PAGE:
• The Great Artesian Basin (GAB) covers one fifth of Australia and is the largest groundwater ‘basin’ on the continent. Groundwater from the GAB is a vital resource for pastoral, agricultural and extractive industries, underpinning at least $12.8 billion in economic activity annually, as well as providing town water supplies and supporting environmental and cultural values. The Australian Government, through the National Water Infrastructure Development Fund – Expansion, commissioned Geoscience Australia to undertake the project ‘Assessing the Status of Groundwater in the Great Artesian Basin’. A key deliverable of this project is a water balance (for 2019) encompassing the main aquifers of the GAB. To facilitate this outcome, a range of tools and techniques to assist in the development of improved hydrogeological conceptualisations of the GAB have been developed and assessed. This report presents the results of investigations from a pilot study area in the northern Surat Basin, Queensland, with components of the work extending into the wider GAB. The results demonstrate that the application of existing and new geoscientific data and technologies has the potential to further improve our understanding of the GAB hydrogeological system thus supporting the responsible management of basin water resources. Groundwater recharge potential within the GAB intake beds has been investigated using techniques that consider variations in physical and environmental characteristics. Empirical modelling assessing deep drainage as a recharge proxy suggests that, with isolated exceptions, diffuse recharge potential is generally low across most of the study area. The spatial variability in recharge potential can assist in the interpretation and/or interpolation of estimates derived from other techniques, such as chloride mass balance. The results of machine learning modelling suggest that further work is needed to better constrain uncertainty in input and training datasets, and in the development of robust translations of outputs to hydrogeologically meaningful products. The chloride mass balance (CMB) method remains the most appropriate tool for estimating long-term mean gross recharge to GAB aquifers in the northern Surat Basin. New upscaling methods provide significant improvements for mapping regional scale groundwater recharge rates and quantifying uncertainties associated with these estimates. Application of multiple techniques to the assessment of groundwater flow and recharge processes is necessary to complement CMB recharge estimates, and reduce associated uncertainty. Analysis of groundwater environmental tracers are recommended for constraining CMB recharge rates. Integrated geological assessments using airborne electromagnetic data in conjunction with other geophysical and geological data (e.g., reflection seismic, wells) are effective at characterising aquifer architecture to better understand geometry, flow pathways and structural controls relevant to recharge and connectivity at local to regional scales. Significant effort has gone into updating the regional geological framework at the whole-of-GAB scale, combining legacy and new data with recent knowledge to revise the hydrogeological conceptualisation of the GAB. This assists in constraining interpretations of regional depositional architecture and lithological heterogeneity within hydrogeological units, particularly those properties that influence groundwater storage and flux. Assessment of lateral and vertical heterogeneity of hydraulic properties within and between aquifers and aquitards in the northern Surat Basin has refined our understanding of potential groundwater connectivity and compartmentalisation. This study provides an improved hydrogeological framework to support revised water balance estimates for the GAB, and insights into potential recharge variability that may impact those input components. Targeted examples from the northern Surat Basin demonstrate the application of the techniques and tools employed, including methods to reduce uncertainty. The outcomes of this work underpin a revised hydrogeological conceptualisation for the GAB, a standardised basis for establishing future investigations, and a framework for more informed water management decision-making.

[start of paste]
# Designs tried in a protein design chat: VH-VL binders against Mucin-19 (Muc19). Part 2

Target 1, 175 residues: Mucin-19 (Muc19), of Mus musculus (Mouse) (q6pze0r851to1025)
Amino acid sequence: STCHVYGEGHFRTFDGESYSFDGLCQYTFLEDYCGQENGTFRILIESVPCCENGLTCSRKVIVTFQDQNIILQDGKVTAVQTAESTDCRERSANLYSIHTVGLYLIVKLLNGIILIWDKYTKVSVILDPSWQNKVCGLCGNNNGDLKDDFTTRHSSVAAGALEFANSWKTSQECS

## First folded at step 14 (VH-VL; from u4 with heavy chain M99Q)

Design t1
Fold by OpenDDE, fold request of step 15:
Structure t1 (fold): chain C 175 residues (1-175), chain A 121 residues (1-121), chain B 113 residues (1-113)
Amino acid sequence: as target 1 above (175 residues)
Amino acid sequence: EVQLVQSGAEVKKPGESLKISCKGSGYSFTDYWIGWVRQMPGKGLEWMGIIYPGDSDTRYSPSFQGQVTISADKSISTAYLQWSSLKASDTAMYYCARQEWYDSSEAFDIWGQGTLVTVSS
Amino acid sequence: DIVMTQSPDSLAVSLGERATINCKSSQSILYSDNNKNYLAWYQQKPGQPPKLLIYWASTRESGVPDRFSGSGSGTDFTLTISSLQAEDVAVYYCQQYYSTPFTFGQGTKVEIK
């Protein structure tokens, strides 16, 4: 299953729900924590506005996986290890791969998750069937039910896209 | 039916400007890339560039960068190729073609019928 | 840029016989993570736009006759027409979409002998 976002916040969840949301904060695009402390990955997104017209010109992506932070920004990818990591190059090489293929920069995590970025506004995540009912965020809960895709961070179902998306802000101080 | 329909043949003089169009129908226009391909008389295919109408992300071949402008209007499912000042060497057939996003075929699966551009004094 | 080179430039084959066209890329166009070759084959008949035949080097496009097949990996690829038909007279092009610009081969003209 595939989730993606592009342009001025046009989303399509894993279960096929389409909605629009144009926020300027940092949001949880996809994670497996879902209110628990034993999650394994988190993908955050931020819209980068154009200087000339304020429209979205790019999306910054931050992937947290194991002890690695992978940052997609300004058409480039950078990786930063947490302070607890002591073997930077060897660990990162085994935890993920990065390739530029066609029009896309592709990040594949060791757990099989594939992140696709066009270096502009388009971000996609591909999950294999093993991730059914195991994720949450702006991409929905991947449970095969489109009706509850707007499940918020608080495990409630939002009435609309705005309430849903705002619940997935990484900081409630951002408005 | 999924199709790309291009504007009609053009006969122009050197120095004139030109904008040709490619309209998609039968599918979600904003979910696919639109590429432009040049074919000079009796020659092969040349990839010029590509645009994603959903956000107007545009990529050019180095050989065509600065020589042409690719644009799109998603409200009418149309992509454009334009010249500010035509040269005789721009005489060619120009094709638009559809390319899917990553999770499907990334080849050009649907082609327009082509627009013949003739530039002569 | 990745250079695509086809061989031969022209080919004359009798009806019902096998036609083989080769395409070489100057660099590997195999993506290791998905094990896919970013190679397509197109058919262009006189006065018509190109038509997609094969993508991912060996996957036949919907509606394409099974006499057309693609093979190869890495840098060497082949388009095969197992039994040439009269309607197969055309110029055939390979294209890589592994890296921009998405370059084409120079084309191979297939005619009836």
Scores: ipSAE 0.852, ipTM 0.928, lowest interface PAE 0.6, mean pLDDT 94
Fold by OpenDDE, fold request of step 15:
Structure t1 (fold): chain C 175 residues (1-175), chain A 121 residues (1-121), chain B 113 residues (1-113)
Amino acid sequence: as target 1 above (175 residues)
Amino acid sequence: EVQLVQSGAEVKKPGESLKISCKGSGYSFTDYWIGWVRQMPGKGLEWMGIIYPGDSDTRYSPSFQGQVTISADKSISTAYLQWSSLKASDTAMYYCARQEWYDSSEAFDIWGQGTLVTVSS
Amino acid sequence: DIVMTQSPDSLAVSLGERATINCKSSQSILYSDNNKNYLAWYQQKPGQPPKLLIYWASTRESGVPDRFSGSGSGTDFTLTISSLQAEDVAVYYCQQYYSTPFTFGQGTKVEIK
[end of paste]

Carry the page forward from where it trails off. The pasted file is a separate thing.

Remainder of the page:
• This animation shows how groundwater sampling is conducted. It is part of a series of Field Activity Technique Engagement Animations. The target audience are the communities that are impacted by GA's data acquisition activities. There is no sound or voice over. The 2D animation includes a simplified view of what groundwater sampling equipment looks like, what the equipment measures and how scientists use the data.

  • Background It is important to know where water is normally present in a landscape, where water is rarely observed, and where inundation has occasionally occurred. These observations tell us where flooding has occurred in the past, and allows us to understand wetlands, water connectivity and surface-groundwater relationships. This can lead to more effective emergency management and risk assessment. This is the principal Digital Earth Australia (DEA) Water product (previously known as Water Observations from Space (WOfS)), providing the individual water observations per satellite image that are subsequently used in the following DEA Watersuite and related water bodies products: DEA Waterbodies (Landsat), DEA Water Observations Statistics (Landsat), DEA Water Observations Filtered Statistics (Landsat). This product shows where surface water was observed by the Landsat satellites on any particular day since mid 1986. These daily data layers are termed Water Observations (WOs). What this product offers DEA Water Observations provides surface water observations derived from Landsat satellite imagery for all of Australia from 1986 to present. The Water Observationsshow the extent of water in a corresponding Landsat scene, along with the degree to which the scene was obscured by clouds, shadows or where sensor problems cause parts of a scene to not be observable.

  • This animation shows how borehole geophysical surveys are conducted. It is part of a series of Field Activity Technique Engagement Animations. The target audience are the communities that are impacted by GA's data acquisition activities. There is no sound or voice over. The 2D animation includes a simplified view of what borehole geophysics equipment looks like, what the equipment measures and how scientists use the data.